The chances of the market gaining exactly 8% are quite slim, even though this is what is priced in. Every day new news and information is constantly being priced in, causing the prices of stocks to fluctuate. For example, positive news out of Europe could move the markets up 10% in the matter of days, but the fact remains that negative news developments are just as likely to move the market down as positive developments are to move the market up.

The Efficient Market Option Strategy: This strategy is for investors who are risk averse and not looking for wild market swings. This strategy relies on the assumption that over the long run, the market should yield about the expected return. One can implement this strategy by selling call options at a strike price that is indicated by the market expected rate of return. As it stands to today, this would be a yearly rate of 8%. If I own a stock priced today at $100 a share, I would sell strike $108 calls.  You can read the entire original article here.

While the article is discussing stocks, the strategy works the same in futures, and the strategy is interchangeable, so don’t get hung up on the fact that his wording is around stocks.  Also, if you are not familiar with options, this strategy will seem very complicated, when in fact, it is relatively easy.  First you need a basic understanding of how options work, but with a little reading and research, that is not too difficult.  All you really need to understand is the following:

  • Selling options actually pays you up front when you sell it.
  • The idea with our strategy is to determine where prices are going using price action strategies, and then to sell an option far out of the money in the other direction.
  • Here is a link to some expert information on selling futures options in case you would like to learn the ins and outs of this exciting technique.

As an example.  Let’s say the ES is trading at 1,000 and you have determined that prices are headed higher and will likely reach 1,100 in the next couple of months.  You will then find a put option that is as far out of the money (below 1,000) as possible that will yield you your desired profit (let’s assume $500.00 is our profit target).  After doing the research, you determine that you can sell a 900 strike options that expires in 30 days for $525.00, so you sell it and place the $525.00 into your trading account.  As long as that option expires in 30 days and prices are still above 900, then you keep 100% of your profits.  The only way you can lose money is if prices are below 900 when the option expires in 90 days.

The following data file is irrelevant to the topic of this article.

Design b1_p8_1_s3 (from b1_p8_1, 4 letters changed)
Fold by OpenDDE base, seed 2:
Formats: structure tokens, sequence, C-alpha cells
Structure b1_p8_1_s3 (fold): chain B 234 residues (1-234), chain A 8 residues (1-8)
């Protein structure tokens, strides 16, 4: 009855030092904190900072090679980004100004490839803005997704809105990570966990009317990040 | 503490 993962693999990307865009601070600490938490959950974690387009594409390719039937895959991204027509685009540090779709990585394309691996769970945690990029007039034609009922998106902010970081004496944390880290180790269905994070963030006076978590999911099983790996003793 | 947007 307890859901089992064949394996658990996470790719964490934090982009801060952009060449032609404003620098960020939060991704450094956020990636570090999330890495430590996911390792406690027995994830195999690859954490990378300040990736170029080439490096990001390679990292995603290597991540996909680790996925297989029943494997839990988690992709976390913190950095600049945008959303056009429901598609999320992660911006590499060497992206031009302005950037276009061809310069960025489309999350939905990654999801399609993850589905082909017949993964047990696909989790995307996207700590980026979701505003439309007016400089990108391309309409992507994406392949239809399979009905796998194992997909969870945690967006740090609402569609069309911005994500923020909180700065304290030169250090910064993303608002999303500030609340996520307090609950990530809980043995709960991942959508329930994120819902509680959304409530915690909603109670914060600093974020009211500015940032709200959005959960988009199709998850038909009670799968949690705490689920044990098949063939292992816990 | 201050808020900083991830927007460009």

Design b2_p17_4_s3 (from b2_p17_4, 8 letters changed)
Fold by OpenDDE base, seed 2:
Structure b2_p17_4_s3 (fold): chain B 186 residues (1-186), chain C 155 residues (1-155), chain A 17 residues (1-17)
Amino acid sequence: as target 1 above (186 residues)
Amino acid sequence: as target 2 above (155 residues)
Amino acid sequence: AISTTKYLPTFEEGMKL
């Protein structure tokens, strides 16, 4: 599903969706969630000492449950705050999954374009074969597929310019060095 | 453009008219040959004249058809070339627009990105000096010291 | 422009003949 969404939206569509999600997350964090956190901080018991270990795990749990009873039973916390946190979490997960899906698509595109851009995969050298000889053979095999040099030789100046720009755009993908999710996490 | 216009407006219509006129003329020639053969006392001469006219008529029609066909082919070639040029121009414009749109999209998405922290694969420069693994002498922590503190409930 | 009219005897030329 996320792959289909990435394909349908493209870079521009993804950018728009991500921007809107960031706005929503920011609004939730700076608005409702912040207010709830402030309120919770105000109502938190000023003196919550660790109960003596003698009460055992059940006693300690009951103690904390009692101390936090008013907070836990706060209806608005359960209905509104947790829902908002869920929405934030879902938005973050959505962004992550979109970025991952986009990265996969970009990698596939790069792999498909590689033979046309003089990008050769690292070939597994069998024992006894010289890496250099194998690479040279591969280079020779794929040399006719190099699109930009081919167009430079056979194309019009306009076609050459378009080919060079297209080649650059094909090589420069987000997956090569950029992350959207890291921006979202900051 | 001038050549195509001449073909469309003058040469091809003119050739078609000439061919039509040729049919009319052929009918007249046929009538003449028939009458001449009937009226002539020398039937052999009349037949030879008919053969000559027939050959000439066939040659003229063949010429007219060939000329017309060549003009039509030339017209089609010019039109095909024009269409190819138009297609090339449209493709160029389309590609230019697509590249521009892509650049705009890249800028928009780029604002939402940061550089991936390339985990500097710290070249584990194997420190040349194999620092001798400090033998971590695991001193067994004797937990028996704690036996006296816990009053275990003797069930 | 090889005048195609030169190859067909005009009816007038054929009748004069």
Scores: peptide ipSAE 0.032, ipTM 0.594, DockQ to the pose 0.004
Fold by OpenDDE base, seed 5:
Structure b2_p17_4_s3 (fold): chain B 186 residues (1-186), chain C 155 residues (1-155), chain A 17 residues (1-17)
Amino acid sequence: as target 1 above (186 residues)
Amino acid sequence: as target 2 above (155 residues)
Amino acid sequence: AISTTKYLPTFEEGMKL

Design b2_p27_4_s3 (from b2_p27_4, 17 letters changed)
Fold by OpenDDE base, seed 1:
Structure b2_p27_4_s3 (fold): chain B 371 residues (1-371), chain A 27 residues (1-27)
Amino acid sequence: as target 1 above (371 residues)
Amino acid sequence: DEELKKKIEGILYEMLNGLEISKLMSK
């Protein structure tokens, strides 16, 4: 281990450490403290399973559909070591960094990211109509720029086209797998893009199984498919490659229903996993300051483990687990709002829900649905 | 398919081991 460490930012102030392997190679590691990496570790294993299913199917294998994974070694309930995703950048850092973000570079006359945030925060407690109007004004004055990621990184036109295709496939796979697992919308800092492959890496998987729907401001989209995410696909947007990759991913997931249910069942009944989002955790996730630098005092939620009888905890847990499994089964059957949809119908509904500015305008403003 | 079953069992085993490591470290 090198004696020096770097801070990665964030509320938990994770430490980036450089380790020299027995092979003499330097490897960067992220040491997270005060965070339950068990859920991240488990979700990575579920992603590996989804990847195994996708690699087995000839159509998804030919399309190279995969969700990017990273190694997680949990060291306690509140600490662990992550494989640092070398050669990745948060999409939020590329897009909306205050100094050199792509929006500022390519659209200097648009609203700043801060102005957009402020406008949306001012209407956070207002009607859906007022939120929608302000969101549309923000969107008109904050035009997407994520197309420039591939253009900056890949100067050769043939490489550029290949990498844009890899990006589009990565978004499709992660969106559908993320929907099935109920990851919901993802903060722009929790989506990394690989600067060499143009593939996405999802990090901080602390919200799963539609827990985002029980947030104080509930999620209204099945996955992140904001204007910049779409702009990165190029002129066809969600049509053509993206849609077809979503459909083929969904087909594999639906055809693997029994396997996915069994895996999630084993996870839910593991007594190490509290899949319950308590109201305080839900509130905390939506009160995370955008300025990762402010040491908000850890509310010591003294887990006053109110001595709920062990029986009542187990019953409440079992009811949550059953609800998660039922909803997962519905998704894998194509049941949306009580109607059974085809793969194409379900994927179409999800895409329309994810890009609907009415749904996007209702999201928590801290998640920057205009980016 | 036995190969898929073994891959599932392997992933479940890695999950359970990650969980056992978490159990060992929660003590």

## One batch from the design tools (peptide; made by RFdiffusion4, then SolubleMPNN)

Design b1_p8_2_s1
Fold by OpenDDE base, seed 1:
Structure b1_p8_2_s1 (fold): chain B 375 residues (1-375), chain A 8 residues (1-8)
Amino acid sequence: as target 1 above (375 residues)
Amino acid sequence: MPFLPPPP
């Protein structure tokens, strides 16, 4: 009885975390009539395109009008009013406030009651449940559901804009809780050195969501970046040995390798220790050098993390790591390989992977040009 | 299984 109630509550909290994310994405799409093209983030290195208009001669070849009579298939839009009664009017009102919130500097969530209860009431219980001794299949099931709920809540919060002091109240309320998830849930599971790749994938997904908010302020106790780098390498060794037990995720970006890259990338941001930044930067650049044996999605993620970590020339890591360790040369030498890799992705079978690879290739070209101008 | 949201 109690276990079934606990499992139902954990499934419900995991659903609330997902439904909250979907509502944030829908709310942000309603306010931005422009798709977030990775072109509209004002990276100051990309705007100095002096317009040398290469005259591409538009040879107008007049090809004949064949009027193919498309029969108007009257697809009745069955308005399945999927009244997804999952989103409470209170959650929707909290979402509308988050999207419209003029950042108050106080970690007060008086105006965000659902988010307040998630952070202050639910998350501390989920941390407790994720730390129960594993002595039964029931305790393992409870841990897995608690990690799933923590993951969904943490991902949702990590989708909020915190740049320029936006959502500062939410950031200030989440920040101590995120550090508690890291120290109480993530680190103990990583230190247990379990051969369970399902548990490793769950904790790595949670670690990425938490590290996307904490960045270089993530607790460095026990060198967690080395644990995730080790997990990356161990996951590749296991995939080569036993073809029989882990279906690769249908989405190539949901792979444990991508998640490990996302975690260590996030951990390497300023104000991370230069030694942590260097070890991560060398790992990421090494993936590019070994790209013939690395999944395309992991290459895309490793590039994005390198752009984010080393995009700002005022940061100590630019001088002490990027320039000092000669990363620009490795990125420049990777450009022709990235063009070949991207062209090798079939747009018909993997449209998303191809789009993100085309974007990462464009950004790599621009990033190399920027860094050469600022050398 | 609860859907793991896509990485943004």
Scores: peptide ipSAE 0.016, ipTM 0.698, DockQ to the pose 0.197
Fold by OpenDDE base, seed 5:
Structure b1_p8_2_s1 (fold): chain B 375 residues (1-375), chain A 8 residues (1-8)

Yes, the price of the option may fluctuate up and down over the next 30 days as prices move up or down, but if prices are moving in your predicted direction, you can probably buy your option back before it even expires for half or less and then find another new trade, pocketing the quick profit.  The strategy is best if you just let the option expire, but you can do it both ways if you so choose.

Hopefully you can see the benefit of this strategy if you are really good at reading the price action and picking the direction of prices.  Also, make sure you read all of the original article written by Angad so that you have a solid understanding of how selling options increases your odds of being right more times than not.  After all, remember that 90% of all options expire out of the money and worthless.   That puts the odds on your side to begin with just because you are selling an option  that is far out of the money.  If the trend is currently moving in your favor too, then you put additional odds on your side.

We hope you can now see how you can use price action trading strategies to trade futures options and how the strategy can benefit you.  If you have the desire and knowledge, you can study our strategy of selling options and really put the odds of profit on your side.  What we have given you in this article are only the basics, so do your homework before actually utilizing this strategy, as selling options is not something you want to do on a whim and a prayer.

Below is a YouTube video that gives you additional information on selling options for premium income.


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stock options employee benefit September 9, 2017 at

Do you mind if I quote a couple of your articles as long as I provide credit
and sources back to your site? My blog site is in the exact same niche as yours
and my visitors would certainly benefit from a lot of the information you present here.

Please let me know if this okay with you. Thank you!


    Mack September 20, 2017 at

    That’s fine as long as you point back to our site.


charlie July 30, 2021 at

Hi Mack, found this post after reading an interseting thread about options in the forum. The video seems to be lost though. Is it possible to restore it? Thx!


    Mack July 30, 2021 at

    The video issue was corrected Charlie.